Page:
A Cheektowaga gym owner and partner who two years ago created an online fitness training website recently added an app to their repertoire.
Brandon Monin, owner of One Up Sports and Wellness in the Holiday Twin Rinks on Broadway, and Ryan Malinowski launched their Prolific Fitness app in April. They honed it during late spring and early summer for clients mostly across the U.S. and Canada.
The app is available on Google Play for Android phones and the Apple Store for iPhones. Download directions, if needed, are available at prolificfitness.com.
Malinowski, 28, CEO of Prolific Fitness, is also a professional hockey goalie who has played in Poland and Denmark in recent seasons. A few people in those countries also are using the app too, he said during a recent interview.
He expects to return to Europe soon for another season.
Q. Why such interest in online personal training?
We're trying to lower the barrier of entry so that everyone has the accessibility to work out with a personal trainer. We're making it more affordable for more people in a tech 2017 environment. Instead of everyone having to come in and pay $50 or $60 an hour, they're paying $39 a month and have the same experience. They're able to have a custom plan set within the app, so each day they log in, they can click on an exercise, see how it's done. They can message us 24-7.
Q. How does the app work?
It's really easy to download the app. Someone goes on their phone and searches the app by typing in "Prolific Fitness." Then, they fill out a basic questionnaire – are you looking to lose weight, build muscle, what's your exercise environment? If they want to work out at home, great. If they want to work out in a gym setting, great. We build a program based on that. We run everything through a basic fitness assessment and then the payment runs month to month. They enter their credit card info. If at any time they want to stop, they hit the "Stop billing" tab within the app….
When they log in, they see their workout days at the top. They can drag and drop each workout, in no specific order, to whatever day on a weekly calendar they want to work out. ... When they hit, "Take me to today's workout," it will take them to a screen that displays all of their exercises for that day. Say one of the exercises is a plank hold and they don't know how to do a plank hold. They can press the exercise and it shows them a simple how-to video for that. We also have a video capture feature. They can hit that, set their phone down and record themselves doing the exercise and afterward, can press "Send to trainer." We can then analyze what they're doing.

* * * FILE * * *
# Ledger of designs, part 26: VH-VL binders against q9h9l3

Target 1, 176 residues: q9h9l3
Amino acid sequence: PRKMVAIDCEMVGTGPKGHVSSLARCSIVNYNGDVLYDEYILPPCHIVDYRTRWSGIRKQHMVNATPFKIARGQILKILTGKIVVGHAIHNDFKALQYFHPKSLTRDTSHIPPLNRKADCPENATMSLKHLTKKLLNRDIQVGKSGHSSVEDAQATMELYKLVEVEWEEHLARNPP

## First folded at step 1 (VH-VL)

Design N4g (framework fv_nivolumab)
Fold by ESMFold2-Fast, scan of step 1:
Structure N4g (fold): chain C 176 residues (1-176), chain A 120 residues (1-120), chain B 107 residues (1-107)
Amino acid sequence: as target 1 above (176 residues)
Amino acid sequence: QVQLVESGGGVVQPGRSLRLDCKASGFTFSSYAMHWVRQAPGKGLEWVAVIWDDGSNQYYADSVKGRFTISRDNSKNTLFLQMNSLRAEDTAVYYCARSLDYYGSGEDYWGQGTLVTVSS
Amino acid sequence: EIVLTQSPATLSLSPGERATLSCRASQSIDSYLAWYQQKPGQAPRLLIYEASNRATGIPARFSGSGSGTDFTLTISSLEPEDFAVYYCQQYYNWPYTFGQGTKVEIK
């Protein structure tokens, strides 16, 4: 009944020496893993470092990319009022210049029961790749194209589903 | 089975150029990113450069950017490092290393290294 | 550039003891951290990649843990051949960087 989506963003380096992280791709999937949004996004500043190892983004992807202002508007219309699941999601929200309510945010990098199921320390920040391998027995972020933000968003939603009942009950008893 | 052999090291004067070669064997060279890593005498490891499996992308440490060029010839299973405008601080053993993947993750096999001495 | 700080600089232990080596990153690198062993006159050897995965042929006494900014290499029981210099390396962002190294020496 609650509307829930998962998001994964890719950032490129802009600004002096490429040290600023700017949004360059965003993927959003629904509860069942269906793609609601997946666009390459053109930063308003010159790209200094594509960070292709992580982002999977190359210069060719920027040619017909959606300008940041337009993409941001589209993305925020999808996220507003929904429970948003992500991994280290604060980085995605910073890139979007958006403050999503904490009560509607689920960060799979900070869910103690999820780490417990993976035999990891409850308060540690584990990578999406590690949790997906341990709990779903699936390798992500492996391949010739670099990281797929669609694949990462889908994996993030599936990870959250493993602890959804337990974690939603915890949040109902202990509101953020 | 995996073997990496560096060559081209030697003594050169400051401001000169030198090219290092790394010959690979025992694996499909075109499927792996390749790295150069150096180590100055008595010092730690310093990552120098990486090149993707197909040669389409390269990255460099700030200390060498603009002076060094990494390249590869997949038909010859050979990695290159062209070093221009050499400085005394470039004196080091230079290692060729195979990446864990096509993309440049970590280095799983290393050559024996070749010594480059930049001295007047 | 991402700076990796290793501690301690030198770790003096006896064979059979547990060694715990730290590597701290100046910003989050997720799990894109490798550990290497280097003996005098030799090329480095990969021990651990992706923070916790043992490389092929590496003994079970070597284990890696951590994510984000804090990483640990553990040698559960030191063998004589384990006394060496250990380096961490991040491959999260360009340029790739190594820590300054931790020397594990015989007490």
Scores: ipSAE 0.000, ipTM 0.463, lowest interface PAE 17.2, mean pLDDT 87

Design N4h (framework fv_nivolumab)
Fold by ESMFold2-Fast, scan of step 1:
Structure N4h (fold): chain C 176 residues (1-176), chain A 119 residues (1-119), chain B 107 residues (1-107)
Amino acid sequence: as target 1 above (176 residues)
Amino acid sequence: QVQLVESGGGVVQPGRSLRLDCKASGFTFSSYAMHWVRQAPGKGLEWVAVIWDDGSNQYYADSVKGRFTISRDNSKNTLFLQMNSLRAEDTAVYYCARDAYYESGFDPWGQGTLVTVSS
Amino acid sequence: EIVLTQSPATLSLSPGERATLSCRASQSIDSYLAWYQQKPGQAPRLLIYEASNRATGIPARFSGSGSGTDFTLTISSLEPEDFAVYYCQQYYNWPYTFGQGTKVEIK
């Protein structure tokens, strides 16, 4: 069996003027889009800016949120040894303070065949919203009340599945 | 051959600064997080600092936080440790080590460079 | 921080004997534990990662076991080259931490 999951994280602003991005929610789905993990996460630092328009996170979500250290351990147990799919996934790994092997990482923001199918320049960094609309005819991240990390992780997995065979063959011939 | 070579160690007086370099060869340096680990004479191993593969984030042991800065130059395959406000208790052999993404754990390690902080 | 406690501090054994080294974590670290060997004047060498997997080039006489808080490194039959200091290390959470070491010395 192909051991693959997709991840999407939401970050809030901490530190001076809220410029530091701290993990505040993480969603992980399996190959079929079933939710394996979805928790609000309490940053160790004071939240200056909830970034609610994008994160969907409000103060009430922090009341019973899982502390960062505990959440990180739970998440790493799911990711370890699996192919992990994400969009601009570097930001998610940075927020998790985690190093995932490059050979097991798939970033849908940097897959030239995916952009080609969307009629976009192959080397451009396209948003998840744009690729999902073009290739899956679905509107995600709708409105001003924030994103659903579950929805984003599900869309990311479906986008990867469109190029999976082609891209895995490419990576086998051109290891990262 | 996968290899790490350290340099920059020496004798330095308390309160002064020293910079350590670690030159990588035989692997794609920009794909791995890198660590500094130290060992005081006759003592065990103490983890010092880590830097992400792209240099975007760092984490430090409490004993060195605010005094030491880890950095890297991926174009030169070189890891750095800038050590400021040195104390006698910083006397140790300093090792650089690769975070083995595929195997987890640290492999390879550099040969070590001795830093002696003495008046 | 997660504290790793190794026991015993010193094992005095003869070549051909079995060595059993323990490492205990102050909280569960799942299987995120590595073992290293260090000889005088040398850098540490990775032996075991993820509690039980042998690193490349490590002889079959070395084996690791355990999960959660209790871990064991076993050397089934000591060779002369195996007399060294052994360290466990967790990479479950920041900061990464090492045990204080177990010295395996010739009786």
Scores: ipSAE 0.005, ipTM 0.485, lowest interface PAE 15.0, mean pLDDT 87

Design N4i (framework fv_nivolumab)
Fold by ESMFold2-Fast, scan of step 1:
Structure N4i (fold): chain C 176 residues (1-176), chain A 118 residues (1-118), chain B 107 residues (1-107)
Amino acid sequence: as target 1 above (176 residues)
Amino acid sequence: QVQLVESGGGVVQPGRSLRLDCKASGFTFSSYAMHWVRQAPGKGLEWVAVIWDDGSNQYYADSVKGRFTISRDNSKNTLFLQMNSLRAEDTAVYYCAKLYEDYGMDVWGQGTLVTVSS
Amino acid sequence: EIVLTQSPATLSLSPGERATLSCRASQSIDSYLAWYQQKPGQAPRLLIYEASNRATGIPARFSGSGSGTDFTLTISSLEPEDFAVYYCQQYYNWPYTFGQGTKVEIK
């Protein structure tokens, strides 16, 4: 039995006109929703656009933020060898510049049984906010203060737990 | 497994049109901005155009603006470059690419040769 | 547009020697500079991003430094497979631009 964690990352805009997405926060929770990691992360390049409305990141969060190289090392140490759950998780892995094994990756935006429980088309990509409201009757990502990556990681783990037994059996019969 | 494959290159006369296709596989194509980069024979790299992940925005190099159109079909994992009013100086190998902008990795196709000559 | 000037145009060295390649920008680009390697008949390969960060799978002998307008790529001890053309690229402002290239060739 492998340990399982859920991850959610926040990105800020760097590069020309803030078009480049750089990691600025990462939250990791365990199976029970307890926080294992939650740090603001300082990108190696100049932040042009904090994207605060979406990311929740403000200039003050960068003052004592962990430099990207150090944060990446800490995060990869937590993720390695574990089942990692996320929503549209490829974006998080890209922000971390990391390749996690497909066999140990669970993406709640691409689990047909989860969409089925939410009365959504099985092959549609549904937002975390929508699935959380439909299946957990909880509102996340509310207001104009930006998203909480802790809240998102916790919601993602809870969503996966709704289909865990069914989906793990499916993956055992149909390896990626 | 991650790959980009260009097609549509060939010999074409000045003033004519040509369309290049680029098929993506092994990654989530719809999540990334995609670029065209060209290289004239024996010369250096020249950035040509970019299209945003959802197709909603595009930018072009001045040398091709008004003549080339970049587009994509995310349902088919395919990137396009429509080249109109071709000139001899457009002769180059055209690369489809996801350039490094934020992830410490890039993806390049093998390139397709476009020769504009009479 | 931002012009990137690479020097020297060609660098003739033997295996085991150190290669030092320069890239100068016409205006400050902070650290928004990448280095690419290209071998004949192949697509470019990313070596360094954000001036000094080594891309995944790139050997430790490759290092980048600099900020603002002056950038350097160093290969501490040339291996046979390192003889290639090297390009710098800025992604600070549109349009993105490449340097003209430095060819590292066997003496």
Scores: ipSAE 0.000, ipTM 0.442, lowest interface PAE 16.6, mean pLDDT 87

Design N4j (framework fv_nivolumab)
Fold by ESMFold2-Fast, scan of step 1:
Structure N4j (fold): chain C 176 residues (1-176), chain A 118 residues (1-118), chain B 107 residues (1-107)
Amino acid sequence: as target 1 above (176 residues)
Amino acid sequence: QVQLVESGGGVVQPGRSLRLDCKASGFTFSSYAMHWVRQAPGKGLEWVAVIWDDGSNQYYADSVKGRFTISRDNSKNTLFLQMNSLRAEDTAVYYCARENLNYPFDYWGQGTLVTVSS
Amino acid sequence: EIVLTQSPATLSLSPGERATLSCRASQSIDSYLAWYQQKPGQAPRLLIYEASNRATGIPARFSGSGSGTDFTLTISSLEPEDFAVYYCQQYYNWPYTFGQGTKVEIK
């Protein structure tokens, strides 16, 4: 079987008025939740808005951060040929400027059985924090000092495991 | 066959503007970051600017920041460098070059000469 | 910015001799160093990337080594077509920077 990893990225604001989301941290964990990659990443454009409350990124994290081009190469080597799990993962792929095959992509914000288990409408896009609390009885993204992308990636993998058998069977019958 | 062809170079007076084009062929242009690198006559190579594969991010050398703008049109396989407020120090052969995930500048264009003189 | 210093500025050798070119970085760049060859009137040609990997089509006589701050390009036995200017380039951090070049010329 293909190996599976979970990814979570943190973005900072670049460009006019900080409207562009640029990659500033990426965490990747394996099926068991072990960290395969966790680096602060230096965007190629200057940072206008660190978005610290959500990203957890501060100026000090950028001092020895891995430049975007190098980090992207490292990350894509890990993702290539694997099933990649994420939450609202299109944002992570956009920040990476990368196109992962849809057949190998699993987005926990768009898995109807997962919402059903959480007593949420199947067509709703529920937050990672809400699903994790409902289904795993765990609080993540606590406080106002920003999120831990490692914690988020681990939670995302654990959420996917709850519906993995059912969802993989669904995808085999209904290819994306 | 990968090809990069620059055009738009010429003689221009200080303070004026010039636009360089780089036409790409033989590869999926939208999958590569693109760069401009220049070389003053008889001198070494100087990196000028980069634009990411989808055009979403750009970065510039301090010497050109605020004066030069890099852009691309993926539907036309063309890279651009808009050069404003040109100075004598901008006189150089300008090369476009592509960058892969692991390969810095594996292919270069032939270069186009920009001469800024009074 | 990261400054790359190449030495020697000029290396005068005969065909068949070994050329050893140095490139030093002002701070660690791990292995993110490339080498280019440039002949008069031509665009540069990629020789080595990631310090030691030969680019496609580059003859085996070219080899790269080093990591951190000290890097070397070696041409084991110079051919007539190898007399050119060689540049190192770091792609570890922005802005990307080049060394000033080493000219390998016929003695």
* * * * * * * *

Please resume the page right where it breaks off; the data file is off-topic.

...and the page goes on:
Q. People can communicate with you through the app?
Yes. It's kind of like direct messaging within the app. If someone hits the tab on the lower part of the app, it works like text messaging in real time.
Q. How has it generally worked so far?
Some people log in three or four times a week, others five. It's often when they're having their workouts. We notice that some people like using the messaging while they're going at a workout whereas others will ask for a general update. If we don't hear from them, we'll check in about once a week to see how their workouts are going. We also have a Notes tab that people can use. If someone tells us, "That workout was too easy," we see it right away in the notes and we're able to adjust repetitions, or make it easier if it's too hard. We learned early on this was important with the app.
Q. With 24-7 access, who's helping you with the online clients?
Most of our clients are in North America and our assumption is that within the midnight and 6 a.m. window, not as many people are going to be messaging us on it. If they message us then, instead of responding within 2 to 5 minutes, it may be a little more spread out.
Q. Brandon was a collegiate wrestler who holds a bachelor's degree in exercise science and master's degree in physiology. You played junior and collegiate hockey and have more than a decade of personal training experience. What will happen if you need to add more staff?
Everyone we'll bring on board as trainers as the app grows will have a higher education degree related to fitness. We feel that's really important because when you're working with someone from afar, you've got to realize two different people are not in the same boat, even those who are the same age or gender. We always take into account different fitness goals and health issues.
Q. What kinds of clients are you so far attracting?
We have two subsets: middle-aged men and women, pretty even across the board, who maybe have a gym membership or maybe they like working out at home. We also have some athletes who signed up who are in college and maybe can't afford an expensive personal trainer.
Q. Are you looking beyond the fitness end?
We want to start with the fitness aspect but obviously fitness and nutrition go hand-in-hand. You can exercise all you want, but if you're eating Cheetos and bonbons every day, you're not going to meet your goals. If people tell us they want to lose weight while they're at exercise, since we have a lot of nutrition clients as well, we have them give us a three-day food log and we'll give them some strong recommendations based on what we're seeing there. … We've helped about 60 percent of our clients with general nutrition because we work with a licensed nutritionist.
Twitter: @BNrefresh, @ScottBScanlon